Hepburn Springs in central Victoria is geologically very similar to parts of Japan; both are mountainous and have natural springs. Hepburn Springs is therefore a perfect setting for a Japanese spa and wellness retreat.
Shizuoka Ryokan is a wonderful place to nurture yourself and retreat from the stresses of day-to-day life. Ryokan is the Japanese word meaning traditional inn.
Shizuka Ryokan offers accommodation, breakfast, dinner and day spa services. However, it is the special touches that separate this retreat from other wellness resorts. The Japanese culture involves certain traditions that encourage relaxation; by following these traditions and rules you can gain an insight into another culture while you unwind and distress.
1. If you let it, your relaxation can begin as you walk along the stone path to reception. Japanese gardens are designed capture your interest and allow you to mindfully observe the landscape. Take a few deep breaths of the clean mountain air and remind yourself why you are here. (Hint: To Relax!)
2. Once inside, you are asked to remove your shoes. Sometimes people are annoyed at this eastern tradition – usually as they are hobbling around or frustrated with constantly tying and untying their bootlaces. Come prepared with some shoes that are easy to remove and make use of the stool provided. Slippers are provided. In Japanese homes, the dirt and stresses of work and the streets are left at the door with the shoes.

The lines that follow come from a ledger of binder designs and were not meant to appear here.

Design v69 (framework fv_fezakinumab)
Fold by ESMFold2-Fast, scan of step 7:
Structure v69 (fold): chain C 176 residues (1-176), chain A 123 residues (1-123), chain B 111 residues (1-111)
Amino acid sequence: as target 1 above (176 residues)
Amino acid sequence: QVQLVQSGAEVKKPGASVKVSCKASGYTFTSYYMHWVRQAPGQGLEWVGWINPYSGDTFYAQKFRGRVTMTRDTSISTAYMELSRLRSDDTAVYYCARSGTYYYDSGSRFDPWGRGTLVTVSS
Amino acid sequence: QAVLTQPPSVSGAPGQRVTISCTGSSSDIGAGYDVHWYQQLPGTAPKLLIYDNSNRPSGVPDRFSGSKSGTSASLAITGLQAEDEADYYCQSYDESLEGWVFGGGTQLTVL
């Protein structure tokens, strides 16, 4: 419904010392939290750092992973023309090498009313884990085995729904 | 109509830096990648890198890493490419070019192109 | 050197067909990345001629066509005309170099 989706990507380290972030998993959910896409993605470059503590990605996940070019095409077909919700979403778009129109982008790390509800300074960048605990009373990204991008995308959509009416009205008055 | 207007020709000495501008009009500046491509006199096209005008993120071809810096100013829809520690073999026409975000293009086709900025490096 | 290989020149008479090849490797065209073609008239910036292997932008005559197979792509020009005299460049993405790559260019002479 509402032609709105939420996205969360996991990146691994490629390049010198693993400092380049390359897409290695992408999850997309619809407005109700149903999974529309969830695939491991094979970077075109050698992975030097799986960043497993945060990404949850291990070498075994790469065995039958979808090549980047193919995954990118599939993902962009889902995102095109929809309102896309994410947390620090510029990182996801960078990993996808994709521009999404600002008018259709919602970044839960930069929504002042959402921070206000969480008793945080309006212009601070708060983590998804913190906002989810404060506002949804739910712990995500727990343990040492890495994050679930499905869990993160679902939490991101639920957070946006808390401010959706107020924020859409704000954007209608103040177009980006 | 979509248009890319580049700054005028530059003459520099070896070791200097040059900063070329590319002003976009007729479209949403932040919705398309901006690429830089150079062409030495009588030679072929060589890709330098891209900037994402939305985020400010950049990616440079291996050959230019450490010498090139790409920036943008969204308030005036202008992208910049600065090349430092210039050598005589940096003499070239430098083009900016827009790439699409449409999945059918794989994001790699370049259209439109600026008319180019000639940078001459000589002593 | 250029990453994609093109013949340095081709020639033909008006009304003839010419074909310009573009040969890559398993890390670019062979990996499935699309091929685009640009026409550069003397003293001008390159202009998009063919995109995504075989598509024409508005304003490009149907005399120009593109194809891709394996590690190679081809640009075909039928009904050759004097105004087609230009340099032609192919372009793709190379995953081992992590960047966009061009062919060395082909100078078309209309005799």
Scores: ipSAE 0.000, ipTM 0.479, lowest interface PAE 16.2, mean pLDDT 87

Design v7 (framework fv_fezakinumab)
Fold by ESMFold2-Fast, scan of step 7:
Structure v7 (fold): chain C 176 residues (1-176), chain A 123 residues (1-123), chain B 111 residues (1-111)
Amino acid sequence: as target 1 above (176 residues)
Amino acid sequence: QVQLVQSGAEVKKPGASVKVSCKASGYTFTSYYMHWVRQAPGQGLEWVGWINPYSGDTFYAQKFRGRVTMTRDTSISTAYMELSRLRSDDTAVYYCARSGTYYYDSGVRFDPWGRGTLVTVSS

3. Allow the staff to look after your needs for the duration of your stay. Japanese people have a high standard of customer service and this is reflected at Shizuka Ryokan. The staff, Japanese and Australian, take great care in providing comfortable accommodation and serving delicious food in a calm atmosphere. Let them.
4. The rooms are Japanese-style and require special care. A futon is laid out on the woven tatami floor in the evening for you to sleep on. Shoes and slippers can damage the tatami flooring, so wear socks or bare feet. Shoji (paper screens) must also be handled delicately.
5. Minimise distractions. There are spa baths overlooking your own private garden. Guests are asked to respect others by not operating spa jets after 10pm. There are no televisions or Wi-Fi in the rooms and mobile phones should be used quietly. Guests are restricted to those over 16 years old.
Sinking into your deep spa bath as you gaze lazily out at your little Japanese garden while enjoying the quiet, you may just forget all the rules and traditions that have made this relaxation possible.
The following tips may help you get more out of your stay at Shizuka Ryokan:
1. If possible, plan ahead and book a spa service. One friend described her Shizuka massage as her "best ever ". I enjoyed a massage and a facial on one visit and would thoroughly recommend these to others.
2. The breakfasts are delicious. Take your time to enjoy your meal and surroundings. Guests are welcome to come to breakfast dressed in a yukata (a cotton dressing gown found in your room). Newspapers are available. I have found other guests to be polite yet respectful of others.
3. This place isn't cheap. Price-wise, Shizuko Ryokan compares favourably with other similar retreats in Victoria or an actual trip to Japan. However, I consider a stay here to be a rare treat. If you are interested in a visit but reluctant due to the cost, I'd recommend organising a mid-week break or "Liking" the Shizuka Ryokan on Facebook as discounts are sometimes offered.